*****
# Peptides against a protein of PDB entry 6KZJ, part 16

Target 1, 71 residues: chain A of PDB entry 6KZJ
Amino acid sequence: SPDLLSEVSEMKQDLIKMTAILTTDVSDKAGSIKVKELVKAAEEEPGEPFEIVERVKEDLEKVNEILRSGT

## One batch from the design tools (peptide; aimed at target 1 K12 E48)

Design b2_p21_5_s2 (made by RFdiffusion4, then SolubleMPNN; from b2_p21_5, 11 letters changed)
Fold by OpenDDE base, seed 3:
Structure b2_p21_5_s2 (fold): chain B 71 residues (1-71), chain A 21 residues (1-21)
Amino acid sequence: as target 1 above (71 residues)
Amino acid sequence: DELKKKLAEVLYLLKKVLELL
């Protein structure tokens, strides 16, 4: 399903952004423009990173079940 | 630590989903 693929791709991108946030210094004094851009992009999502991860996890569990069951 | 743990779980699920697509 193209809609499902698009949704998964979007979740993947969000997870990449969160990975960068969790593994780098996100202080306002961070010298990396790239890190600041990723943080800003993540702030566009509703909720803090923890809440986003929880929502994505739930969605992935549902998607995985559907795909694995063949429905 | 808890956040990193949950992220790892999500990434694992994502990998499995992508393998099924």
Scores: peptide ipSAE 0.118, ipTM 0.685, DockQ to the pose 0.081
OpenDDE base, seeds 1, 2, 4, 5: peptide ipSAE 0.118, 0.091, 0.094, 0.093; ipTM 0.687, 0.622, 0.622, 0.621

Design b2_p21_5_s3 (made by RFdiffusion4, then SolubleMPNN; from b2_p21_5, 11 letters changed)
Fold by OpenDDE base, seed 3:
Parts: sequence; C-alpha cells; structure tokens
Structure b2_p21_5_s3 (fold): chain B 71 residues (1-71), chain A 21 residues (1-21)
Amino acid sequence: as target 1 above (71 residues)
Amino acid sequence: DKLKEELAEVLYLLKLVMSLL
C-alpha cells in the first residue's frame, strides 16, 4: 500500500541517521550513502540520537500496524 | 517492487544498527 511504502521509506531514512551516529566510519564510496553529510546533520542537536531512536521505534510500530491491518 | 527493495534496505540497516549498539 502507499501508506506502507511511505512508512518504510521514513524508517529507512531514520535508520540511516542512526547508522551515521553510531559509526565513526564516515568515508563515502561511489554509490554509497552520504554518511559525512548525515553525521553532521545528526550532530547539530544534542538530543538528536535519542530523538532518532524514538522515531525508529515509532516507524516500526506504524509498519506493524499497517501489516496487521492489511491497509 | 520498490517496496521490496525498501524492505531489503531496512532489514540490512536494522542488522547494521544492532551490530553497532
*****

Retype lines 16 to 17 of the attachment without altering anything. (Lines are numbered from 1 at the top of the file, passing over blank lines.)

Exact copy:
Structure b2_p21_5_s3 (fold): chain B 71 residues (1-71), chain A 21 residues (1-21)
Amino acid sequence: as target 1 above (71 residues)